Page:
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The function and nature of inhibition of neurons in the visual cortex have been the focus of both experimental and theoretical investigations. There are two ways in which inhibition can suppress synaptic excitation. In hyperpolarizing inhibition, negative and positive currents sum linearly to produce a net change in membrane potential. In contrast, shunting(More)
This intracellular study investigates synaptic mechanisms of orientation and direction selectivity in cat area 17. Visually evoked inhibition was analyzed in 88 cells by detecting spike suppression, hyperpolarization, and reduction of trial-to-trial variability of membrane potential. In 25 of these cells, inhibition visibility was enhanced by depolarization(More)
We review here the development of Hodgkin-Huxley (HH) type models of cerebral cortex and thalamic neurons for network simulations. The intrinsic electrophysiological properties of cortical neurons were analyzed from several preparations, and we selected the four most prominent electrophysiological classes of neurons. These four classes are "fast spiking",(More)
In order to better understand the synaptic nature of the integration process operated by cortical neurons during sensory processing, it is necessary to devise quantitative methods which allow one to infer the level of conductance change evoked by the sensory stimulation and, consequently, the dynamics of the balance between excitation and inhibition. Such(More)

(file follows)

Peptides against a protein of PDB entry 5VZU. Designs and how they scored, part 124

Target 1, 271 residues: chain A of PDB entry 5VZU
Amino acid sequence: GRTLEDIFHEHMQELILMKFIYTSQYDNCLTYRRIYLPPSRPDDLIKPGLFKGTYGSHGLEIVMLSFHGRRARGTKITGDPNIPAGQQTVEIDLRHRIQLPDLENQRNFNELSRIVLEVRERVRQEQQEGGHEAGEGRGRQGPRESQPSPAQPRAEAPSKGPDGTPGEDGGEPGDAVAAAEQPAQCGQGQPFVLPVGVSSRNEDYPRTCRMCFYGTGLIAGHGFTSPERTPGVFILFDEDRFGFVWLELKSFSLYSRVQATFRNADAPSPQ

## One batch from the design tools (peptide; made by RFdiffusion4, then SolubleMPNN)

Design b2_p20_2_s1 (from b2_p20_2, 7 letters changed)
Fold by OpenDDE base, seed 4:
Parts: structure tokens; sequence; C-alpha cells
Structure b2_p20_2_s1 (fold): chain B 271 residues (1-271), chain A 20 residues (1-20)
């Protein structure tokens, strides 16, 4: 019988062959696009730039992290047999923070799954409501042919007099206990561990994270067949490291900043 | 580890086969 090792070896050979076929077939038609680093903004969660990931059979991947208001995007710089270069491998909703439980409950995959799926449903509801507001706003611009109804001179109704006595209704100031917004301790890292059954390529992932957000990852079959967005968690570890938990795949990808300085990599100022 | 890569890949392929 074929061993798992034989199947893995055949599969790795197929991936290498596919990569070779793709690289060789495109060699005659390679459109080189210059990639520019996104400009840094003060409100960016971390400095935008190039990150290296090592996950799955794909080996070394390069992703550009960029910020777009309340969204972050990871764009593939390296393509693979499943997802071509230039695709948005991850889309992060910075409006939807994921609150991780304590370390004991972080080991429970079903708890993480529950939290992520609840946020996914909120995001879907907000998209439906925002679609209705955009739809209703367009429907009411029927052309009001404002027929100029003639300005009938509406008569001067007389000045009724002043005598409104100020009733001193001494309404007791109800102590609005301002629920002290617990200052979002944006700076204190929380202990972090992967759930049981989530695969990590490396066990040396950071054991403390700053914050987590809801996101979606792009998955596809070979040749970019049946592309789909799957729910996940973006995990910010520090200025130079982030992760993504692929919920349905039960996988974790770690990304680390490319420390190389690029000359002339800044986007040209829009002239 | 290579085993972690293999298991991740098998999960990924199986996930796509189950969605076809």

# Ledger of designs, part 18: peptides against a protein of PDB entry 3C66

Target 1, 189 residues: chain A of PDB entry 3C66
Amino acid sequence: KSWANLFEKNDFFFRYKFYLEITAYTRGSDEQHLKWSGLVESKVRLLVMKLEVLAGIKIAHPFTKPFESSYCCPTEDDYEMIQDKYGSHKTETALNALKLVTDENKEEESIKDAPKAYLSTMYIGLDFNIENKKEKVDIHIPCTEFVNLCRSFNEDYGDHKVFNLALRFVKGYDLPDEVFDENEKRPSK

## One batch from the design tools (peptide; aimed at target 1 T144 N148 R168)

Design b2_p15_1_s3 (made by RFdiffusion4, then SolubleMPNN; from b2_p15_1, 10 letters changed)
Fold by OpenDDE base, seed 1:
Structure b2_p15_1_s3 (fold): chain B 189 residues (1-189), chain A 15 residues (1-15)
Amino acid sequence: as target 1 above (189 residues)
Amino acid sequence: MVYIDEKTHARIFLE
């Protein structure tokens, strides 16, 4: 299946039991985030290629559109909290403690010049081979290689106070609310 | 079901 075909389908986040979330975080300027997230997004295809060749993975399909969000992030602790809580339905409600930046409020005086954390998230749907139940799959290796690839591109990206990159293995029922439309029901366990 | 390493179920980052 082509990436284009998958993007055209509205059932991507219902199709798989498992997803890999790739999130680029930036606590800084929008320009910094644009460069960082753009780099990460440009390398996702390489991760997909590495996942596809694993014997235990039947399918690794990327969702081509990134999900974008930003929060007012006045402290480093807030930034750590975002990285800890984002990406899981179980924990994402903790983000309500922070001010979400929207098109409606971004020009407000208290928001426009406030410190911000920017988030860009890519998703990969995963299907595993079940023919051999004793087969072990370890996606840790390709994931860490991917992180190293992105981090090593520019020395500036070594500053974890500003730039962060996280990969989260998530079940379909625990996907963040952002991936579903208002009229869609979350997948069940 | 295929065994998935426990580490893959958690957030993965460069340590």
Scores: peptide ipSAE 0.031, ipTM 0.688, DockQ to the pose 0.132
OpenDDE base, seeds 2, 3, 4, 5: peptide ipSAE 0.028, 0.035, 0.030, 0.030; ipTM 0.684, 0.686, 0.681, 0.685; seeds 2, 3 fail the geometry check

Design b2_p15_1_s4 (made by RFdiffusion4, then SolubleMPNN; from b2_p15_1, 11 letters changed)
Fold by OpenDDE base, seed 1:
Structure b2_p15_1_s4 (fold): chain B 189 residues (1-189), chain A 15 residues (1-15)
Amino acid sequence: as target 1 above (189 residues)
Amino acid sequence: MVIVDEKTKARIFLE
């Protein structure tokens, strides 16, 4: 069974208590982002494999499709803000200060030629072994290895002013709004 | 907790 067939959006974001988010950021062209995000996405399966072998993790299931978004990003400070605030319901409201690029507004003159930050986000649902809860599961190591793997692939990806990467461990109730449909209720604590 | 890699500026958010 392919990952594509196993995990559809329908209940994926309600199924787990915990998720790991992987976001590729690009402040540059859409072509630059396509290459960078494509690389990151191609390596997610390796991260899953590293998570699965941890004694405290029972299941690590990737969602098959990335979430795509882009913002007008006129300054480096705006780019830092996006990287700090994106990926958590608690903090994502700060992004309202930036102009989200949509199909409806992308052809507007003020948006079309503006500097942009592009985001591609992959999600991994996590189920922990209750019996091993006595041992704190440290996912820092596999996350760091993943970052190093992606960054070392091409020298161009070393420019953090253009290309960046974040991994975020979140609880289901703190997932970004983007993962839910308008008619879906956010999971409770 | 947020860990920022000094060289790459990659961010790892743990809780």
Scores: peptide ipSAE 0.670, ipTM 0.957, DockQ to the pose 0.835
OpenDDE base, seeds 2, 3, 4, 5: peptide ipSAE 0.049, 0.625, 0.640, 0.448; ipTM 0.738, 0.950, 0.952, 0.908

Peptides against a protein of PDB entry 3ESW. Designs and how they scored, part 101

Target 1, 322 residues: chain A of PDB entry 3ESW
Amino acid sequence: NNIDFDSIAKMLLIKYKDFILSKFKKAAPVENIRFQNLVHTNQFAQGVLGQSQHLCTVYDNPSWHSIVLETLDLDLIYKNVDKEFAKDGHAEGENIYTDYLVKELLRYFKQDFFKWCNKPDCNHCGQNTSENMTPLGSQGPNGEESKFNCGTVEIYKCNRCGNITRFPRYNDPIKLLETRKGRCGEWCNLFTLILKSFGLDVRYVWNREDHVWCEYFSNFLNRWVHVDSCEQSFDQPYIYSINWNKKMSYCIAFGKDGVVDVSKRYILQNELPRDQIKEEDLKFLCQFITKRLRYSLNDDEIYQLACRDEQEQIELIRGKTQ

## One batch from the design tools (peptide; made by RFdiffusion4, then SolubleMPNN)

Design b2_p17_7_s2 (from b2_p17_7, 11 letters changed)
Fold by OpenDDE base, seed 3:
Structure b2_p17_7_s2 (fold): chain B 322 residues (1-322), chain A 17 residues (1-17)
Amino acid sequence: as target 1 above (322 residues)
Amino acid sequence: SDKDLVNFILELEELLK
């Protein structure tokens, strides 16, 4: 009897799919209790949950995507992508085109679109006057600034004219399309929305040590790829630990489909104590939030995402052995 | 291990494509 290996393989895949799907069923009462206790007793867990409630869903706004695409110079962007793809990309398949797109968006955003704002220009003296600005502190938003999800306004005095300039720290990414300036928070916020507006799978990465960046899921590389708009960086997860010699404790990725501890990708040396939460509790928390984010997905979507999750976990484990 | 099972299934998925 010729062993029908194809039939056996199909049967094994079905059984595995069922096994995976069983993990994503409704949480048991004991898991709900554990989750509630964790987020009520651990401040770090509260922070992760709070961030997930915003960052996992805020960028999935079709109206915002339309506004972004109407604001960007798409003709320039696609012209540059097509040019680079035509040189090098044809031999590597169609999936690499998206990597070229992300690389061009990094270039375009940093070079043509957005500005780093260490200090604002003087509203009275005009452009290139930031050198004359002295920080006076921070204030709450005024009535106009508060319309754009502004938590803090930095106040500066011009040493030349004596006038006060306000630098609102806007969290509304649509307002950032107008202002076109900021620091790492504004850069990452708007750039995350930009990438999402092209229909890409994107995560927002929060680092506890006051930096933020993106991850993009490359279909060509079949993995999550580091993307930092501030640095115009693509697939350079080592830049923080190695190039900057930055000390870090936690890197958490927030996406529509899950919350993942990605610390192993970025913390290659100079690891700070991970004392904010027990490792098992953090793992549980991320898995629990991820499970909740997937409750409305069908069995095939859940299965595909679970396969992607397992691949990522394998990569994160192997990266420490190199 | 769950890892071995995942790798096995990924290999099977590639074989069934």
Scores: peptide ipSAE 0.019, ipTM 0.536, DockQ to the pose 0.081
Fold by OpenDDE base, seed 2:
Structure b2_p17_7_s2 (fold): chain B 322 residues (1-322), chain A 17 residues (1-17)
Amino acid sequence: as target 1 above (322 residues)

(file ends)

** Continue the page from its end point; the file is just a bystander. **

Intracellular recordings of neuronal membrane potential are a central tool in neurophysiology. In many situations, especially in vivo, the traditional limitation of such recordings is the high electrode resistance and capacitance, which may cause significant measurement errors during current injection. We introduce a computer-aided technique, Active(More)
The present study provides evidence that, in mice subjected to the forced swimming test, the anti-immobility effect of the tricyclic antidepressants, desipramine and imipramine (16-32 mg/kg) was antagonized by the acute co-administration of a benzodiazepine, diazepam (0.25-2 mg/kg) and lorazepam (0.125 mg/kg). This effect cannot be accounted for by(More)
The receptive field of a visual neurone is classically defined as the region of space (or retina) where a visual stimulus evokes a change in its firing activity. Intracellular recordings in cat area 17 show that the visually evoked synaptic integration field extends over a much larger area than that established on the basis of spike activity. Synaptic(More)
Morphine (8-100 mg/kg IP) induces place preference conditioning in mice. The effect of two different periods of isolation (15 and 30 days) was examined. Mice isolated for 15 days but not 30 days exhibited place preference conditioning to morphine (8 mg/kg). After 30 days of isolation morphine could not induce place preference conditioning with the following(More)
In mice, isolation-induced social behavioural deficits are attenuated by stimulants of 5-HT1B receptors, such as TFMPP or CGS 120 66B. Repeated treatment with RU 24969 (5 mg/kg, daily, for 3 days) reduced the effect of TFMPP and that of other 5-HT1B agonists (CGS 120 66B, m-CPP, RU 24969). Similarly, repeated treatment with CGS 120 66B (8 mg/kg, twice a day(More)
This study aims to clarify how endogenous release of cortical acetylcholine (ACh) modulates the balance between excitation and inhibition evoked in visual cortex. We show that electrical stimulation in layer 1 produced a significant release of ACh measured intracortically by chemoluminescence and evoked a composite synaptic response recorded intracellularly(More)